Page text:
Yes, I decided to use flaps on my new set of Stutzman's wheels. Since everything is brand new (tubes/tires/wheels) I figure flaps can't hurt, only help. So how tight are the bridge nuts supposed to be? Do I tighten them while the tube is deflated, slightly inflated or mostly inflated?
Bill, the bridge washer has nothing to do with the un-necessary flaps. It goes on the valve stem of the tube. Then when the nut is run down you need to tighten it enough to make a good seal and leave it at that.
Hope this helps.
Allan from down under.
I put in just enough air for the tube to take shape (completely round) and then tighten the bridge washer tight against the flap - I also use flaps contrary to some opinions.
Steve, I am a little mystified. The usual way these things go together is:
Valve stem in tube, bridge washer fitted over the valve stem,and retaining nut wound down on the stem to clamp the bridge washer against the tube to seal the stem in the tube.
The flap is a separate item. The slightly aired up tube is first fitted in the tyre, then the flap is fitted in the tyre, and the two separate components within the tyre are fitted on the rim.The flap is in no way fixed to the tube usually.
I remain confused!!!!
Allan from down under.
Again - flaps vs. no flaps....
Depends on what kind of wheel, doesn't it??
Excellent discussion and photos at:
see particularly the post by Dan T on 1/21/12 in that thread.
Once again, thanks to you folks that provide great pictures with understandable text.
AS Allan has mentioned the valve stem is clamped into the tube by the nut which forces the bridge washer to squeeze the rubber hole the metal valve is through to stop the tube leaking around it.
You can then pump up the tube and it will hold air inside the tire if the seal is tight as there is a lot of pressure involved.
If you also add a flap it is just an extra piece of rubber to surround the tube completely so it does not come in contact with the metal rim which could be rough or become rusty or in the case of wire wheels hollows and maybe sharp ends from the spokes.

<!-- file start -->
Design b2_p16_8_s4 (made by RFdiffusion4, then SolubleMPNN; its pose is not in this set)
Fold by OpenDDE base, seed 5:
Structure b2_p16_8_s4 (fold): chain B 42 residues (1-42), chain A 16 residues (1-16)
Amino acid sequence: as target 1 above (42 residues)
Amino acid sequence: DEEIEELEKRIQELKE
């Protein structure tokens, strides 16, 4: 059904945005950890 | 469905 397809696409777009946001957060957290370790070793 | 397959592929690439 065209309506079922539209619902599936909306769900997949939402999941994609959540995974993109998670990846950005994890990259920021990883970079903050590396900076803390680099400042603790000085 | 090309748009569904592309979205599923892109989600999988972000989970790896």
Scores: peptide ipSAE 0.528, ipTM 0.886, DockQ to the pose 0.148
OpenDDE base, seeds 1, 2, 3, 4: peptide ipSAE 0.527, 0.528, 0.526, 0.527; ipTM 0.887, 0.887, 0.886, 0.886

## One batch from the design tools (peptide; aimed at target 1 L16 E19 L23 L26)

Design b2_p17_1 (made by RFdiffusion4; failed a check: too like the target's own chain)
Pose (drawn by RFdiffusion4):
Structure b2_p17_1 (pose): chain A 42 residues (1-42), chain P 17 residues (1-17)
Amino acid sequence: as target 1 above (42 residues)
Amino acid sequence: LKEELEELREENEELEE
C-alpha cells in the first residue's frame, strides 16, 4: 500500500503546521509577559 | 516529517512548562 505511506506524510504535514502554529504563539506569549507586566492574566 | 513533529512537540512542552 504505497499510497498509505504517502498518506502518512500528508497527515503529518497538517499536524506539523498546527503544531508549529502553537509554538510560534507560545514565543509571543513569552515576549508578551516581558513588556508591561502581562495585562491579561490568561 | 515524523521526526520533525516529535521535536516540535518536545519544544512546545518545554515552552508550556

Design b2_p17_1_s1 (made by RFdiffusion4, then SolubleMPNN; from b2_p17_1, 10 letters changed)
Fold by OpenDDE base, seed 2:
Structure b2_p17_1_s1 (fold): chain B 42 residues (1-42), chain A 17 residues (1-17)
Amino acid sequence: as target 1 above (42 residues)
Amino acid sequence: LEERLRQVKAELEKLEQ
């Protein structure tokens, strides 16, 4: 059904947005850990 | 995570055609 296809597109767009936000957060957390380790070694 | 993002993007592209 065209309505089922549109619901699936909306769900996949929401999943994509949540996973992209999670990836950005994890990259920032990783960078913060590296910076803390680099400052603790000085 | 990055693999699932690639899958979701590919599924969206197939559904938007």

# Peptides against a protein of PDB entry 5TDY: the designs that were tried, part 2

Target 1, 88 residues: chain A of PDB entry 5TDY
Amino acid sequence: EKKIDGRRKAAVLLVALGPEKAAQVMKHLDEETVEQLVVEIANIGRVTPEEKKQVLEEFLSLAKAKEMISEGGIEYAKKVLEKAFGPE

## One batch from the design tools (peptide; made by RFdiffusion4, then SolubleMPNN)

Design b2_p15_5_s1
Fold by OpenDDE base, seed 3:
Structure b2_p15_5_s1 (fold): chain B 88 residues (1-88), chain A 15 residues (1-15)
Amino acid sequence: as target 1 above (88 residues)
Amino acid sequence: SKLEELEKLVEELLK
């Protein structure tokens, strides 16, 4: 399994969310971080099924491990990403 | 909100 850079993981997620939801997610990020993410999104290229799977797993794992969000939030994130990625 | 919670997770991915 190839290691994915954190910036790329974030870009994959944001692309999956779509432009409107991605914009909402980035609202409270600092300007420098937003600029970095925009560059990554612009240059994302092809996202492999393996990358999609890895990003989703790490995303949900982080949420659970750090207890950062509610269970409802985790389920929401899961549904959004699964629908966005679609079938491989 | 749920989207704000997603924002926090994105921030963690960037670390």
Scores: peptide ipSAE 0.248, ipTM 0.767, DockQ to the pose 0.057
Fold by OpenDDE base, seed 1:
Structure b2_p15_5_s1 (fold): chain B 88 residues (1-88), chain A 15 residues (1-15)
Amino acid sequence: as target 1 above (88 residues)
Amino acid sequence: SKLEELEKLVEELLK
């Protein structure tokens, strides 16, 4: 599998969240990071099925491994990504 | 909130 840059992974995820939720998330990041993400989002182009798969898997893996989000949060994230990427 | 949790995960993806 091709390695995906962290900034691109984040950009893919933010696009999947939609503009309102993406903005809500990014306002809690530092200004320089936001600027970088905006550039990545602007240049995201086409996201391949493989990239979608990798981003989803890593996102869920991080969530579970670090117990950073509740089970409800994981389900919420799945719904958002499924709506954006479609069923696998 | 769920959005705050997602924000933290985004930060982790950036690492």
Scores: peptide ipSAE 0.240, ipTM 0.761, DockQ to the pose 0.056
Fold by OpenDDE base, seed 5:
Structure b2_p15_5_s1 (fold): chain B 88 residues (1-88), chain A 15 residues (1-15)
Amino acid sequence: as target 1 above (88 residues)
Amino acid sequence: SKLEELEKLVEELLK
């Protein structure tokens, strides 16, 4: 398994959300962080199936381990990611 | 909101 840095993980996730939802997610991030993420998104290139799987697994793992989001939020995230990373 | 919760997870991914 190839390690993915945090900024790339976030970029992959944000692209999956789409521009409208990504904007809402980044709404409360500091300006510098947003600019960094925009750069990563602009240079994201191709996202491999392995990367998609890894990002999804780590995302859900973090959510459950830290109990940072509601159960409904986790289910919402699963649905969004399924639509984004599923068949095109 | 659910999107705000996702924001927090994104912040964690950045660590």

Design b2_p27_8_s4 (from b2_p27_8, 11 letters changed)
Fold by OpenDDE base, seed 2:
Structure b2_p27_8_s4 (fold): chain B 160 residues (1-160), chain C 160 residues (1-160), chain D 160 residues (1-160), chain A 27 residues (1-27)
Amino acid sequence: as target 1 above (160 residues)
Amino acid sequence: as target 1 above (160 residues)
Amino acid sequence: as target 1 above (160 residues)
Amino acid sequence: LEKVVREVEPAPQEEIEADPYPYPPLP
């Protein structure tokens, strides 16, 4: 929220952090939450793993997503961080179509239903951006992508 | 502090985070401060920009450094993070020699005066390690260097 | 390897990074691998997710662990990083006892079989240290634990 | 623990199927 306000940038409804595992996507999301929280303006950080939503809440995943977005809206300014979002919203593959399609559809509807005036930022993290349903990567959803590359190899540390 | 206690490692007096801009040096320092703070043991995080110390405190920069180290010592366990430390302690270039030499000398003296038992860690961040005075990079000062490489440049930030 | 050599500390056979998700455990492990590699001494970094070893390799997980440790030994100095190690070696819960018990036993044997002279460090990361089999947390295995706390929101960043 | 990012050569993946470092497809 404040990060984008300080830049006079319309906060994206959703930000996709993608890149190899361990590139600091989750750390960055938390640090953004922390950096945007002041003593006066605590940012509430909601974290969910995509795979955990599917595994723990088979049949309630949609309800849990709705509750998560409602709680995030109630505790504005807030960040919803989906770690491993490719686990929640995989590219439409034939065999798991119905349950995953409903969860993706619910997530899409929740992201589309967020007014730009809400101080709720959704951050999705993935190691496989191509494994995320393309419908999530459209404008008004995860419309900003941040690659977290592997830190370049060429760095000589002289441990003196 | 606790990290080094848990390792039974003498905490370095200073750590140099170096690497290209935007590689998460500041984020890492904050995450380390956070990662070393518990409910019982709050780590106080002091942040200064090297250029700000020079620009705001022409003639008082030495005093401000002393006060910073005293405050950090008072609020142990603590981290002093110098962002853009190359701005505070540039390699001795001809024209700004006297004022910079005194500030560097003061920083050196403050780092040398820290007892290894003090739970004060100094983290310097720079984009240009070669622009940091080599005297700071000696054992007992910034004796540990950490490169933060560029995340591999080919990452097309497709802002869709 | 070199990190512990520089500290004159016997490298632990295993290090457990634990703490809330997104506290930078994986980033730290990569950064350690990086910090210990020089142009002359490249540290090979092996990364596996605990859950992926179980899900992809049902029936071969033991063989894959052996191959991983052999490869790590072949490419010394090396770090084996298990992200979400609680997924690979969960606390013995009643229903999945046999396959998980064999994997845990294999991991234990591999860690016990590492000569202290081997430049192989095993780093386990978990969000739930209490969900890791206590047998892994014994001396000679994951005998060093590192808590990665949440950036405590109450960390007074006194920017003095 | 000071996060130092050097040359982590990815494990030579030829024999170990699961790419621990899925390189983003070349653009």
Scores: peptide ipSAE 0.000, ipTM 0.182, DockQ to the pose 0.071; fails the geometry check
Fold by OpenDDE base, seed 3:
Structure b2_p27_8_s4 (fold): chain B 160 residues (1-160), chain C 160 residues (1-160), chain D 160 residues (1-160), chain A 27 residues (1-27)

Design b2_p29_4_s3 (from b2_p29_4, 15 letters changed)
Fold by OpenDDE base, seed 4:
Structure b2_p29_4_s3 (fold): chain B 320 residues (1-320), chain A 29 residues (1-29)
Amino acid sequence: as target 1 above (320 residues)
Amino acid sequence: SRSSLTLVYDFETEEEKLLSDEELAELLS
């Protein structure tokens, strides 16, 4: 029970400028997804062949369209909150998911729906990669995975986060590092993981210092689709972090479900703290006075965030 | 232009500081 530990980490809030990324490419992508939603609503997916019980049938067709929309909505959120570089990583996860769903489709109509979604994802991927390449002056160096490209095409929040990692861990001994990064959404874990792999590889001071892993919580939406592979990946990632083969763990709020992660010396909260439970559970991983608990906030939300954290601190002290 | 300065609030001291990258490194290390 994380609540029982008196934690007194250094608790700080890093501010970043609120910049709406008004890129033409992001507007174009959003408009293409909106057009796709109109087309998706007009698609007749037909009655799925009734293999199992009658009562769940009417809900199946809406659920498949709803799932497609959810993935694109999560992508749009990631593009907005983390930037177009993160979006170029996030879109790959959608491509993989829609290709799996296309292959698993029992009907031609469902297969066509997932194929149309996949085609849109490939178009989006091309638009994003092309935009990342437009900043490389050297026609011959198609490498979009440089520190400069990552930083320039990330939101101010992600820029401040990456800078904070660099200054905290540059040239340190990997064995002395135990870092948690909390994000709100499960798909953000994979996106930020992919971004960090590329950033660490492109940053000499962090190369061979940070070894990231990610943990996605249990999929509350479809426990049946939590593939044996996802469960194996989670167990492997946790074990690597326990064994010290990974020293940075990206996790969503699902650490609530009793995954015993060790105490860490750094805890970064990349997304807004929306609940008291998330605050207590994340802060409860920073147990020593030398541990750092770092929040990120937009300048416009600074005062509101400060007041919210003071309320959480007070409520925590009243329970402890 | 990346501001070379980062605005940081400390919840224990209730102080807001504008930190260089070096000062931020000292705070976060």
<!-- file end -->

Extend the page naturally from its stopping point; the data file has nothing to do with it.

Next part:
Here is a sketch of the set up with a flap.
I used this illustration from elsewhere on the forum as a guide for mine, it shows the flap under the bridge washer and nut. Either way will work, I suppose.
Decisions - Decisions...
Two (maybe 3) knowledgeable people with differing opinions.
Oh Solomon - where are you when we need your deciding opinion??
The problem with the illustration above is, it shows the dust cover screwing on to the valve stem. It does not. It screws onto the felloe nut. That is the problem with the reproductions! The felloe nut screws to the valve stem, which secures the valve stem to the felloe, whether you have a wood felloe or a metal felloe. It can be a round knurled nut as on the early cars, or a hex nut as on the later cars. The dust cover screws onto the felloe nut, not the valve stem! As far as flaps go. I got converted real fast. I bought a set of New Zealand Firestones years ago, and I didn't go 50 miles before I had a flat. I put in another tube and had a flat again. I put in a third tube and had another flat. The beads of the tires don't come together like they used to, and they allow the tube to chafe until it wears a hole in the tube. The only way you can eliminate that is to use a flap.
My dust covers screw onto the valve stem, just as in the pictures!
O.K., now I'm really confused! I was looking at the illustration in Lang's, which is similar to the one Mark posted where the flap is secured to the tube with the bridge washer and nut. But apparently it can be installed another way using the bridge washer/nut only on the tube? Which is better and why? I want to do this the right way now so I don't have issues later.
Current production metal stem tubes do not use the bridge washer to "seal" the stem into the tube - I believe it's used to merely to prevent the stem from twisting. If one didn't use a flap, then yes, the bridge washer & nut would tighten down against the tube.
Of the five T's I keep on the road, they all have flaps and I've never pinched a tube installing clinchers - only flat was on the Centerdoor on tour and we picked up a screw.
My dust covers screw onto the felloe nut as Larry mentioned, mine also has a thin rubber washer under the felloe nut (please pardon the dirty felloe):
Jerry, can you post a picture of your setup? Maybe different years have different setups.
Mark, we are both right! The A&H hardware has the dust cover screw onto the valve stem while the B&G combination installs as your pictures show. According to the Snyders catalog the A&H was used on wood fellow wheels, the non-demountable type while the B&G was used on the demountable ones.
Here are some photos of original valve stem parts used on Model T's.
The top two photos are of the early and late style felloe nuts. The bottom left are the two valves stems that work best in a Model T, a 777 and an 888. The nut on the right is the bridge washer nut. I'm adding a photo of the correct bridge washer.